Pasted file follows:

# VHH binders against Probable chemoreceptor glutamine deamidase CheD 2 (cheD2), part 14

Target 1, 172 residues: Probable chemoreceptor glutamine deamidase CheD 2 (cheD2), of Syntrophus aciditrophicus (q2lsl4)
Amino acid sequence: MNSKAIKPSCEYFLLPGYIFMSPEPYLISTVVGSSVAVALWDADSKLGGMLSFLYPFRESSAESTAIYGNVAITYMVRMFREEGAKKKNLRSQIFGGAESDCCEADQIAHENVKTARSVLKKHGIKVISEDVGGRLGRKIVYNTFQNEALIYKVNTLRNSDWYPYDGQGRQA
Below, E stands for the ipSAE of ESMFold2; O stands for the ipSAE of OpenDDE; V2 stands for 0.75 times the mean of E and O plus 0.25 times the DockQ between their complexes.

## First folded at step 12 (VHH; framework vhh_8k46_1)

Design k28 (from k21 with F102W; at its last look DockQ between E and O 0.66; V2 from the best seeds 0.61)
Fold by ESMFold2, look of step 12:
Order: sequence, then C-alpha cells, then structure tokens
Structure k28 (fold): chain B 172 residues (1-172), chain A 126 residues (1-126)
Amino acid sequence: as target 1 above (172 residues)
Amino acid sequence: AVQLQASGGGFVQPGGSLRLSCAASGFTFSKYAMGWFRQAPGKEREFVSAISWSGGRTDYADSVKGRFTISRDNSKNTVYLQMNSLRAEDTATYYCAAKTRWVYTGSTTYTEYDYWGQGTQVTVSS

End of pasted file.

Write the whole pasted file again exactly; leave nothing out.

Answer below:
# VHH binders against Probable chemoreceptor glutamine deamidase CheD 2 (cheD2), part 14

Target 1, 172 residues: Probable chemoreceptor glutamine deamidase CheD 2 (cheD2), of Syntrophus aciditrophicus (q2lsl4)
Amino acid sequence: MNSKAIKPSCEYFLLPGYIFMSPEPYLISTVVGSSVAVALWDADSKLGGMLSFLYPFRESSAESTAIYGNVAITYMVRMFREEGAKKKNLRSQIFGGAESDCCEADQIAHENVKTARSVLKKHGIKVISEDVGGRLGRKIVYNTFQNEALIYKVNTLRNSDWYPYDGQGRQA
Below, E stands for the ipSAE of ESMFold2; O stands for the ipSAE of OpenDDE; V2 stands for 0.75 times the mean of E and O plus 0.25 times the DockQ between their complexes.

## First folded at step 12 (VHH; framework vhh_8k46_1)

Design k28 (from k21 with F102W; at its last look DockQ between E and O 0.66; V2 from the best seeds 0.61)
Fold by ESMFold2, look of step 12:
Order: sequence, then C-alpha cells, then structure tokens
Structure k28 (fold): chain B 172 residues (1-172), chain A 126 residues (1-126)
Amino acid sequence: as target 1 above (172 residues)
Amino acid sequence: AVQLQASGGGFVQPGGSLRLSCAASGFTFSKYAMGWFRQAPGKEREFVSAISWSGGRTDYADSVKGRFTISRDNSKNTVYLQMNSLRAEDTATYYCAAKTRWVYTGSTTYTEYDYWGQGTQVTVSS